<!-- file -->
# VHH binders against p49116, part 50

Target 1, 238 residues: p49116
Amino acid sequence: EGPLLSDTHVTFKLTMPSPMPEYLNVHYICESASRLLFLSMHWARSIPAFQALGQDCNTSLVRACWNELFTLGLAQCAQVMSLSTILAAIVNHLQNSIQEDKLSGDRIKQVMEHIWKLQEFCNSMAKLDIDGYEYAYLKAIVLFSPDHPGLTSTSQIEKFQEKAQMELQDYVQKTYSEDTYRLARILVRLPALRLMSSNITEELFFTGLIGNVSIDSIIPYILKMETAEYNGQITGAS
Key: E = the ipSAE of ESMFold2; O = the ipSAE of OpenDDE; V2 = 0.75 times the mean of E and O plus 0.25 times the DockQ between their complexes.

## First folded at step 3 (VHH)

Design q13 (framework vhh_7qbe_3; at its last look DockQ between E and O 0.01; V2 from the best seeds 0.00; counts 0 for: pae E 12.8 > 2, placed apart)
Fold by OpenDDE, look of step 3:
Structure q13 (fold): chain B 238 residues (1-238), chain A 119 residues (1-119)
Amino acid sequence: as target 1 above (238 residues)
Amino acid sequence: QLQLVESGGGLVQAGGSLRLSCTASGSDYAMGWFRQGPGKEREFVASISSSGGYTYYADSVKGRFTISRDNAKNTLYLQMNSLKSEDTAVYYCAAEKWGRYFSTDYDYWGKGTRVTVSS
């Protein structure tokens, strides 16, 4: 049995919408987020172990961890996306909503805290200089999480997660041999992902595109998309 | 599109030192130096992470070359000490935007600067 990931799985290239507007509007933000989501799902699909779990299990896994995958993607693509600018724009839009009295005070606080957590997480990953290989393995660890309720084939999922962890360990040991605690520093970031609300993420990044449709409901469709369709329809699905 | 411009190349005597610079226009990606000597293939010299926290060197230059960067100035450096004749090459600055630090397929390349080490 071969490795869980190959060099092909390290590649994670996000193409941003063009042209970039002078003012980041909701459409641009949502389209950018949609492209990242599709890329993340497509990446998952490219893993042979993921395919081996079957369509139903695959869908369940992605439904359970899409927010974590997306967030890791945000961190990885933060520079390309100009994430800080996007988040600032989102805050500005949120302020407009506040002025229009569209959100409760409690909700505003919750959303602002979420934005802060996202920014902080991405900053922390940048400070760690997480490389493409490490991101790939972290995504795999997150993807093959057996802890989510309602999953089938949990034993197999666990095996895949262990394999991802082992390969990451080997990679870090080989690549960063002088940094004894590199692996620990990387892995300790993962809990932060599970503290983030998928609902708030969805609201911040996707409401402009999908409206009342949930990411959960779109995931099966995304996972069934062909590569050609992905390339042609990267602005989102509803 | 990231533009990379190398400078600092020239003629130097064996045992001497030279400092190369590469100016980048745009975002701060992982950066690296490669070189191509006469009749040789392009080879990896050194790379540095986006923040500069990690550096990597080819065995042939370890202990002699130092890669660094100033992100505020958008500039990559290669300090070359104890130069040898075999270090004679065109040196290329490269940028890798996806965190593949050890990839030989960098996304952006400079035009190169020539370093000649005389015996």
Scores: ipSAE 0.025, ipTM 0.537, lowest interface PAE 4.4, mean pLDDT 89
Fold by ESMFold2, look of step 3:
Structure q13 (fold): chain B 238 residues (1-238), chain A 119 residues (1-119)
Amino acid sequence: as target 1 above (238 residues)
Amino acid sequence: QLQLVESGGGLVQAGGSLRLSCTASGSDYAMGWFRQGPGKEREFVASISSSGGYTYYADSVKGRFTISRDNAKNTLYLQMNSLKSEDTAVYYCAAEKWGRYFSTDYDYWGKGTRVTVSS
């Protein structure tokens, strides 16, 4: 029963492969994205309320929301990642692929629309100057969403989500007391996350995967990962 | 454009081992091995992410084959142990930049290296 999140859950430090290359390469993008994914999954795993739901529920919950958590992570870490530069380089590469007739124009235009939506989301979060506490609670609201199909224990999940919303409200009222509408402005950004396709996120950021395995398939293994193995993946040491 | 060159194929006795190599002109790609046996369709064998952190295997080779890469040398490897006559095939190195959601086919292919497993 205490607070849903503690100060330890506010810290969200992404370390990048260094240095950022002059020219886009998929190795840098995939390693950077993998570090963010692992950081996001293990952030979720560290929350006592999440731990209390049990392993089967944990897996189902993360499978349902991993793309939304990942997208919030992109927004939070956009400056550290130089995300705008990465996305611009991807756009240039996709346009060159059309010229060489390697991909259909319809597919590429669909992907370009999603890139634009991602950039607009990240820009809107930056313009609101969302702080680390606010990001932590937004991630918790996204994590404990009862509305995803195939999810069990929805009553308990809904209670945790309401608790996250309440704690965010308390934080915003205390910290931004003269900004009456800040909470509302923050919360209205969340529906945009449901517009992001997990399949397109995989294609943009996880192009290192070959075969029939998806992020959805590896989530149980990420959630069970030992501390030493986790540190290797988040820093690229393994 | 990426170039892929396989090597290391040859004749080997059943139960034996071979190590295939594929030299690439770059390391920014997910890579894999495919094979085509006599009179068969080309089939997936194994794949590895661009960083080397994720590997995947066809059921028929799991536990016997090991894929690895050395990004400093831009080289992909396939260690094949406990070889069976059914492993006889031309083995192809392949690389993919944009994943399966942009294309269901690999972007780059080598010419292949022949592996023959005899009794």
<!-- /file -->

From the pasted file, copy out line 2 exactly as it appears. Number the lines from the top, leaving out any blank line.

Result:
Target 1, 238 residues: p49116